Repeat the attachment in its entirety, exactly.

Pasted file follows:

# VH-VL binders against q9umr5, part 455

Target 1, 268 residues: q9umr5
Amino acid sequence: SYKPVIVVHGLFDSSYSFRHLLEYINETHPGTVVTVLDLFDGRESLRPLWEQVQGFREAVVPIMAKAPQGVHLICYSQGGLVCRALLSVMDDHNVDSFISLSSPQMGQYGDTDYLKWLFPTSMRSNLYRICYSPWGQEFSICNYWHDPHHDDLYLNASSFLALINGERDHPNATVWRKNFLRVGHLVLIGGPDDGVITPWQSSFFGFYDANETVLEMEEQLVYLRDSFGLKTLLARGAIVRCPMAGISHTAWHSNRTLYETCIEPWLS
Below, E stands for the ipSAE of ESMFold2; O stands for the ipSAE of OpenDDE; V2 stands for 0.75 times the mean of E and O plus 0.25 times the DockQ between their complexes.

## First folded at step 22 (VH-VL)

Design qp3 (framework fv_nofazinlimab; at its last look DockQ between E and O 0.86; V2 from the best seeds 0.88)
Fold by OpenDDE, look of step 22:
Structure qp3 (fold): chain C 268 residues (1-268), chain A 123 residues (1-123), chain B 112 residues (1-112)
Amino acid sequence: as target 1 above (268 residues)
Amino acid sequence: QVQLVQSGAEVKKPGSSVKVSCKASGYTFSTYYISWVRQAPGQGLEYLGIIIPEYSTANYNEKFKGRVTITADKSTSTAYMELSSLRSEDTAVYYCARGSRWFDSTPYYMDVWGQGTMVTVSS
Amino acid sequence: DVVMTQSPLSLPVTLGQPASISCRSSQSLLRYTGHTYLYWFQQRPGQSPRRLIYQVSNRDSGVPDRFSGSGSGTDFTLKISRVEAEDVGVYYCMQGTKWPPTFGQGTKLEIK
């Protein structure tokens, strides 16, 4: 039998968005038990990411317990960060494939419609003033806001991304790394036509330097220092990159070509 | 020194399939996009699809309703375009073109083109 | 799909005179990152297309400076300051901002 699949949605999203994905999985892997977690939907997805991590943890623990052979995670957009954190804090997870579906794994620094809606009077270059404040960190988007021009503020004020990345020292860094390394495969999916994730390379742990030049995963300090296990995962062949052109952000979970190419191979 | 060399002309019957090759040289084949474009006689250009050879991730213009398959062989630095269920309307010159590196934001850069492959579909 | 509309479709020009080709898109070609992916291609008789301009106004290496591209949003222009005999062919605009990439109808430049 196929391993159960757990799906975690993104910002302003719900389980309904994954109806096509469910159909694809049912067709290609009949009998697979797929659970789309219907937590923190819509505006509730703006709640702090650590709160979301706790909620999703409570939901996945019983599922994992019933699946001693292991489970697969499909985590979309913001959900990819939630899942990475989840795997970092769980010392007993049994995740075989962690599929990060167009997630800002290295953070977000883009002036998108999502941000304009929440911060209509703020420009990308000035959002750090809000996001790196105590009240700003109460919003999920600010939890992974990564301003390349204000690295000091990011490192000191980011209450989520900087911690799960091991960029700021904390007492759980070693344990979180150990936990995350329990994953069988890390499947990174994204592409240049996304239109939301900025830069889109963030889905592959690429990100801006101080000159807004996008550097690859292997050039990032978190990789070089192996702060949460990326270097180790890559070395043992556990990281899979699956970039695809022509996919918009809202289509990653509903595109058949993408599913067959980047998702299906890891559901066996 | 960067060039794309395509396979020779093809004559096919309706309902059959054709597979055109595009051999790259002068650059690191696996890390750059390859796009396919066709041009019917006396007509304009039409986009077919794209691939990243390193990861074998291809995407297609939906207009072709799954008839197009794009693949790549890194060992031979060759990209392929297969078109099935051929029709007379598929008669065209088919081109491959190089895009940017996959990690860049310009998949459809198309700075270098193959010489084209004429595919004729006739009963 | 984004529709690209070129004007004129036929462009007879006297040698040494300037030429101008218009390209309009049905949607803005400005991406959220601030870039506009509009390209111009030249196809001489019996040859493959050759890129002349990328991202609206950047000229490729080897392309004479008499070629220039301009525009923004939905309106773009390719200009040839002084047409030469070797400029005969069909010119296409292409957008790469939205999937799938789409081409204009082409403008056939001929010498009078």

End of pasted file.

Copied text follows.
# VH-VL binders against q9umr5, part 455

Target 1, 268 residues: q9umr5
Amino acid sequence: SYKPVIVVHGLFDSSYSFRHLLEYINETHPGTVVTVLDLFDGRESLRPLWEQVQGFREAVVPIMAKAPQGVHLICYSQGGLVCRALLSVMDDHNVDSFISLSSPQMGQYGDTDYLKWLFPTSMRSNLYRICYSPWGQEFSICNYWHDPHHDDLYLNASSFLALINGERDHPNATVWRKNFLRVGHLVLIGGPDDGVITPWQSSFFGFYDANETVLEMEEQLVYLRDSFGLKTLLARGAIVRCPMAGISHTAWHSNRTLYETCIEPWLS
Below, E stands for the ipSAE of ESMFold2; O stands for the ipSAE of OpenDDE; V2 stands for 0.75 times the mean of E and O plus 0.25 times the DockQ between their complexes.

## First folded at step 22 (VH-VL)

Design qp3 (framework fv_nofazinlimab; at its last look DockQ between E and O 0.86; V2 from the best seeds 0.88)
Fold by OpenDDE, look of step 22:
Structure qp3 (fold): chain C 268 residues (1-268), chain A 123 residues (1-123), chain B 112 residues (1-112)
Amino acid sequence: as target 1 above (268 residues)
Amino acid sequence: QVQLVQSGAEVKKPGSSVKVSCKASGYTFSTYYISWVRQAPGQGLEYLGIIIPEYSTANYNEKFKGRVTITADKSTSTAYMELSSLRSEDTAVYYCARGSRWFDSTPYYMDVWGQGTMVTVSS
Amino acid sequence: DVVMTQSPLSLPVTLGQPASISCRSSQSLLRYTGHTYLYWFQQRPGQSPRRLIYQVSNRDSGVPDRFSGSGSGTDFTLKISRVEAEDVGVYYCMQGTKWPPTFGQGTKLEIK
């Protein structure tokens, strides 16, 4: 039998968005038990990411317990960060494939419609003033806001991304790394036509330097220092990159070509 | 020194399939996009699809309703375009073109083109 | 799909005179990152297309400076300051901002 699949949605999203994905999985892997977690939907997805991590943890623990052979995670957009954190804090997870579906794994620094809606009077270059404040960190988007021009503020004020990345020292860094390394495969999916994730390379742990030049995963300090296990995962062949052109952000979970190419191979 | 060399002309019957090759040289084949474009006689250009050879991730213009398959062989630095269920309307010159590196934001850069492959579909 | 509309479709020009080709898109070609992916291609008789301009106004290496591209949003222009005999062919605009990439109808430049 196929391993159960757990799906975690993104910002302003719900389980309904994954109806096509469910159909694809049912067709290609009949009998697979797929659970789309219907937590923190819509505006509730703006709640702090650590709160979301706790909620999703409570939901996945019983599922994992019933699946001693292991489970697969499909985590979309913001959900990819939630899942990475989840795997970092769980010392007993049994995740075989962690599929990060167009997630800002290295953070977000883009002036998108999502941000304009929440911060209509703020420009990308000035959002750090809000996001790196105590009240700003109460919003999920600010939890992974990564301003390349204000690295000091990011490192000191980011209450989520900087911690799960091991960029700021904390007492759980070693344990979180150990936990995350329990994953069988890390499947990174994204592409240049996304239109939301900025830069889109963030889905592959690429990100801006101080000159807004996008550097690859292997050039990032978190990789070089192996702060949460990326270097180790890559070395043992556990990281899979699956970039695809022509996919918009809202289509990653509903595109058949993408599913067959980047998702299906890891559901066996 | 960067060039794309395509396979020779093809004559096919309706309902059959054709597979055109595009051999790259002068650059690191696996890390750059390859796009396919066709041009019917006396007509304009039409986009077919794209691939990243390193990861074998291809995407297609939906207009072709799954008839197009794009693949790549890194060992031979060759990209392929297969078109099935051929029709007379598929008669065209088919081109491959190089895009940017996959990690860049310009998949459809198309700075270098193959010489084209004429595919004729006739009963 | 984004529709690209070129004007004129036929462009007879006297040698040494300037030429101008218009390209309009049905949607803005400005991406959220601030870039506009509009390209111009030249196809001489019996040859493959050759890129002349990328991202609206950047000229490729080897392309004479008499070629220039301009525009923004939905309106773009390719200009040839002084047409030469070797400029005969069909010119296409292409957008790469939205999937799938789409081409204009082409403008056939001929010498009078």